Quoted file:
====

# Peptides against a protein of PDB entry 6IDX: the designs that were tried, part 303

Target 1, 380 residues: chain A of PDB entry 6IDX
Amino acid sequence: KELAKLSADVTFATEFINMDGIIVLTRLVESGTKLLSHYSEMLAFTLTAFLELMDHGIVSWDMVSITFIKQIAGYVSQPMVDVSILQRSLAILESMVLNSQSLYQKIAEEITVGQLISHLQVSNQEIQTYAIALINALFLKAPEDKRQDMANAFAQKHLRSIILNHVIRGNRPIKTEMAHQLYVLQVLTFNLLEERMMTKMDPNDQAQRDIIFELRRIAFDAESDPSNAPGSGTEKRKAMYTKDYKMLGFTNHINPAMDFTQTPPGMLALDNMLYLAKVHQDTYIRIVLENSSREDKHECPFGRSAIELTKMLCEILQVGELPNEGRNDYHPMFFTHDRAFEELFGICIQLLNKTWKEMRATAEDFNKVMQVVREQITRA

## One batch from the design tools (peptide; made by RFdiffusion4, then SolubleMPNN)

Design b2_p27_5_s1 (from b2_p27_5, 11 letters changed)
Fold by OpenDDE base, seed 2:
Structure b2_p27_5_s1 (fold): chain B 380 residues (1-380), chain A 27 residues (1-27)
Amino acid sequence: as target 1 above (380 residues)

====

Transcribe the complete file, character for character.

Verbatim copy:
# Peptides against a protein of PDB entry 6IDX: the designs that were tried, part 303

Target 1, 380 residues: chain A of PDB entry 6IDX
Amino acid sequence: KELAKLSADVTFATEFINMDGIIVLTRLVESGTKLLSHYSEMLAFTLTAFLELMDHGIVSWDMVSITFIKQIAGYVSQPMVDVSILQRSLAILESMVLNSQSLYQKIAEEITVGQLISHLQVSNQEIQTYAIALINALFLKAPEDKRQDMANAFAQKHLRSIILNHVIRGNRPIKTEMAHQLYVLQVLTFNLLEERMMTKMDPNDQAQRDIIFELRRIAFDAESDPSNAPGSGTEKRKAMYTKDYKMLGFTNHINPAMDFTQTPPGMLALDNMLYLAKVHQDTYIRIVLENSSREDKHECPFGRSAIELTKMLCEILQVGELPNEGRNDYHPMFFTHDRAFEELFGICIQLLNKTWKEMRATAEDFNKVMQVVREQITRA

## One batch from the design tools (peptide; made by RFdiffusion4, then SolubleMPNN)

Design b2_p27_5_s1 (from b2_p27_5, 11 letters changed)
Fold by OpenDDE base, seed 2:
Structure b2_p27_5_s1 (fold): chain B 380 residues (1-380), chain A 27 residues (1-27)
Amino acid sequence: as target 1 above (380 residues)